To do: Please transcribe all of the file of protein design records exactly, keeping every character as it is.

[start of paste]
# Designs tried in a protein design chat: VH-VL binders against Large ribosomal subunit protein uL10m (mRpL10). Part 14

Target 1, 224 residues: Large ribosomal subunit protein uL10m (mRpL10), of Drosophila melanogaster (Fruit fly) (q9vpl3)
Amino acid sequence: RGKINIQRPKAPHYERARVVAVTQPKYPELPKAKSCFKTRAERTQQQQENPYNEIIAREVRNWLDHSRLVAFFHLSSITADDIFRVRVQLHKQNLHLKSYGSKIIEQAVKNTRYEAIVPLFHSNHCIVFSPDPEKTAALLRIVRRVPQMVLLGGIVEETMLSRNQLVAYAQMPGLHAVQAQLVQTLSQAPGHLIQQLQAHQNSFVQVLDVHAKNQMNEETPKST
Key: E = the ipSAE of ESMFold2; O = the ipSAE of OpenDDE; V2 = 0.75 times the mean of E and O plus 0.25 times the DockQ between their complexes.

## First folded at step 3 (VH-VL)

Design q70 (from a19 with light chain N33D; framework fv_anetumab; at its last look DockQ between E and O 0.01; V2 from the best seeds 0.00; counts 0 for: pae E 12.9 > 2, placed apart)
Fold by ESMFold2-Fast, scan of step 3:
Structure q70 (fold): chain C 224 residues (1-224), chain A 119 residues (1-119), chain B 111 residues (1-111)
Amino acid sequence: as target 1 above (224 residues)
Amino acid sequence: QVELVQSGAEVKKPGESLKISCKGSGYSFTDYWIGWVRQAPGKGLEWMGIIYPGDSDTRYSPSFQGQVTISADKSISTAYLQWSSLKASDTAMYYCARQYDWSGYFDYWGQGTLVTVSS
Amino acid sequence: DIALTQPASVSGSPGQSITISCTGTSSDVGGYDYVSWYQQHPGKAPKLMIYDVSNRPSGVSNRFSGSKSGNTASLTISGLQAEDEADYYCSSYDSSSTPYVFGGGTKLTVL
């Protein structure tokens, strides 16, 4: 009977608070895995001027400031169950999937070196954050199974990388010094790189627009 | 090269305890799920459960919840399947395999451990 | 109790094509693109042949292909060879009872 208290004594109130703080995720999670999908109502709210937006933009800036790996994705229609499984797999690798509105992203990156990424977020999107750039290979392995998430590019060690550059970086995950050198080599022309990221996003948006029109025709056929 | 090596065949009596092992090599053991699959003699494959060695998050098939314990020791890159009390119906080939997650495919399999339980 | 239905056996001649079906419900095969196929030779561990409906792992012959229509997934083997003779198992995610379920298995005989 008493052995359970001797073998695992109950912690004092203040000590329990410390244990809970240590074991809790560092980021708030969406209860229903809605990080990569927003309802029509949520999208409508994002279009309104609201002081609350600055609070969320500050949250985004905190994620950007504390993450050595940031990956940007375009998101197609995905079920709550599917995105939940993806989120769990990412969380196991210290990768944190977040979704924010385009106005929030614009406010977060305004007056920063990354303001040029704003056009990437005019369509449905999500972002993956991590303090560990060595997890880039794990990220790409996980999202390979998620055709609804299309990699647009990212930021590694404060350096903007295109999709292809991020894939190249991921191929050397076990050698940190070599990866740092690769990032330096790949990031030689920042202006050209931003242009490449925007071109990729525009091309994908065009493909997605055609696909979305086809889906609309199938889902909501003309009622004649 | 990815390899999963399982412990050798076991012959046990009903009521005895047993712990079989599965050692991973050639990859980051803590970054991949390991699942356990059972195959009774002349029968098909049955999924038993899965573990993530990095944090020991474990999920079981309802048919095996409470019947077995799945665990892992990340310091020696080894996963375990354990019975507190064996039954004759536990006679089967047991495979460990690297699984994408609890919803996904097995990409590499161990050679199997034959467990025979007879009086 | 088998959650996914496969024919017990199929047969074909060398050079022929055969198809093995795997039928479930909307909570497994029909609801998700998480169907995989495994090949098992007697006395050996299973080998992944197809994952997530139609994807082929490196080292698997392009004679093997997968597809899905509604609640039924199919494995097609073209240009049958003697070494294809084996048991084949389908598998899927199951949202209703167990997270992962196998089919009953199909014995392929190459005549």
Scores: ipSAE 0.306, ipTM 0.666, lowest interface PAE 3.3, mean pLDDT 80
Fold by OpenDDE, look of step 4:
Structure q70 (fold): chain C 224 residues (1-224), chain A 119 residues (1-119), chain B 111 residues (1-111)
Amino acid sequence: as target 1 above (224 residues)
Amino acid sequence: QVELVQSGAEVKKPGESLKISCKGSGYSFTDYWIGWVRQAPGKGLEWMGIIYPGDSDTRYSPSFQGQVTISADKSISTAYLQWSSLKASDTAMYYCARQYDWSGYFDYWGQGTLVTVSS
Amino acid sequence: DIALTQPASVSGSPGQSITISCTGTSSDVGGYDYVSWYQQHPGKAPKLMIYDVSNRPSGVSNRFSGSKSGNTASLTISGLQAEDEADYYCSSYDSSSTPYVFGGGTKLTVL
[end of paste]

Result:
# Designs tried in a protein design chat: VH-VL binders against Large ribosomal subunit protein uL10m (mRpL10). Part 14

Target 1, 224 residues: Large ribosomal subunit protein uL10m (mRpL10), of Drosophila melanogaster (Fruit fly) (q9vpl3)
Amino acid sequence: RGKINIQRPKAPHYERARVVAVTQPKYPELPKAKSCFKTRAERTQQQQENPYNEIIAREVRNWLDHSRLVAFFHLSSITADDIFRVRVQLHKQNLHLKSYGSKIIEQAVKNTRYEAIVPLFHSNHCIVFSPDPEKTAALLRIVRRVPQMVLLGGIVEETMLSRNQLVAYAQMPGLHAVQAQLVQTLSQAPGHLIQQLQAHQNSFVQVLDVHAKNQMNEETPKST
Key: E = the ipSAE of ESMFold2; O = the ipSAE of OpenDDE; V2 = 0.75 times the mean of E and O plus 0.25 times the DockQ between their complexes.

## First folded at step 3 (VH-VL)

Design q70 (from a19 with light chain N33D; framework fv_anetumab; at its last look DockQ between E and O 0.01; V2 from the best seeds 0.00; counts 0 for: pae E 12.9 > 2, placed apart)
Fold by ESMFold2-Fast, scan of step 3:
Structure q70 (fold): chain C 224 residues (1-224), chain A 119 residues (1-119), chain B 111 residues (1-111)
Amino acid sequence: as target 1 above (224 residues)
Amino acid sequence: QVELVQSGAEVKKPGESLKISCKGSGYSFTDYWIGWVRQAPGKGLEWMGIIYPGDSDTRYSPSFQGQVTISADKSISTAYLQWSSLKASDTAMYYCARQYDWSGYFDYWGQGTLVTVSS
Amino acid sequence: DIALTQPASVSGSPGQSITISCTGTSSDVGGYDYVSWYQQHPGKAPKLMIYDVSNRPSGVSNRFSGSKSGNTASLTISGLQAEDEADYYCSSYDSSSTPYVFGGGTKLTVL
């Protein structure tokens, strides 16, 4: 009977608070895995001027400031169950999937070196954050199974990388010094790189627009 | 090269305890799920459960919840399947395999451990 | 109790094509693109042949292909060879009872 208290004594109130703080995720999670999908109502709210937006933009800036790996994705229609499984797999690798509105992203990156990424977020999107750039290979392995998430590019060690550059970086995950050198080599022309990221996003948006029109025709056929 | 090596065949009596092992090599053991699959003699494959060695998050098939314990020791890159009390119906080939997650495919399999339980 | 239905056996001649079906419900095969196929030779561990409906792992012959229509997934083997003779198992995610379920298995005989 008493052995359970001797073998695992109950912690004092203040000590329990410390244990809970240590074991809790560092980021708030969406209860229903809605990080990569927003309802029509949520999208409508994002279009309104609201002081609350600055609070969320500050949250985004905190994620950007504390993450050595940031990956940007375009998101197609995905079920709550599917995105939940993806989120769990990412969380196991210290990768944190977040979704924010385009106005929030614009406010977060305004007056920063990354303001040029704003056009990437005019369509449905999500972002993956991590303090560990060595997890880039794990990220790409996980999202390979998620055709609804299309990699647009990212930021590694404060350096903007295109999709292809991020894939190249991921191929050397076990050698940190070599990866740092690769990032330096790949990031030689920042202006050209931003242009490449925007071109990729525009091309994908065009493909997605055609696909979305086809889906609309199938889902909501003309009622004649 | 990815390899999963399982412990050798076991012959046990009903009521005895047993712990079989599965050692991973050639990859980051803590970054991949390991699942356990059972195959009774002349029968098909049955999924038993899965573990993530990095944090020991474990999920079981309802048919095996409470019947077995799945665990892992990340310091020696080894996963375990354990019975507190064996039954004759536990006679089967047991495979460990690297699984994408609890919803996904097995990409590499161990050679199997034959467990025979007879009086 | 088998959650996914496969024919017990199929047969074909060398050079022929055969198809093995795997039928479930909307909570497994029909609801998700998480169907995989495994090949098992007697006395050996299973080998992944197809994952997530139609994807082929490196080292698997392009004679093997997968597809899905509604609640039924199919494995097609073209240009049958003697070494294809084996048991084949389908598998899927199951949202209703167990997270992962196998089919009953199909014995392929190459005549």
Scores: ipSAE 0.306, ipTM 0.666, lowest interface PAE 3.3, mean pLDDT 80
Fold by OpenDDE, look of step 4:
Structure q70 (fold): chain C 224 residues (1-224), chain A 119 residues (1-119), chain B 111 residues (1-111)
Amino acid sequence: as target 1 above (224 residues)
Amino acid sequence: QVELVQSGAEVKKPGESLKISCKGSGYSFTDYWIGWVRQAPGKGLEWMGIIYPGDSDTRYSPSFQGQVTISADKSISTAYLQWSSLKASDTAMYYCARQYDWSGYFDYWGQGTLVTVSS
Amino acid sequence: DIALTQPASVSGSPGQSITISCTGTSSDVGGYDYVSWYQQHPGKAPKLMIYDVSNRPSGVSNRFSGSKSGNTASLTISGLQAEDEADYYCSSYDSSSTPYVFGGGTKLTVL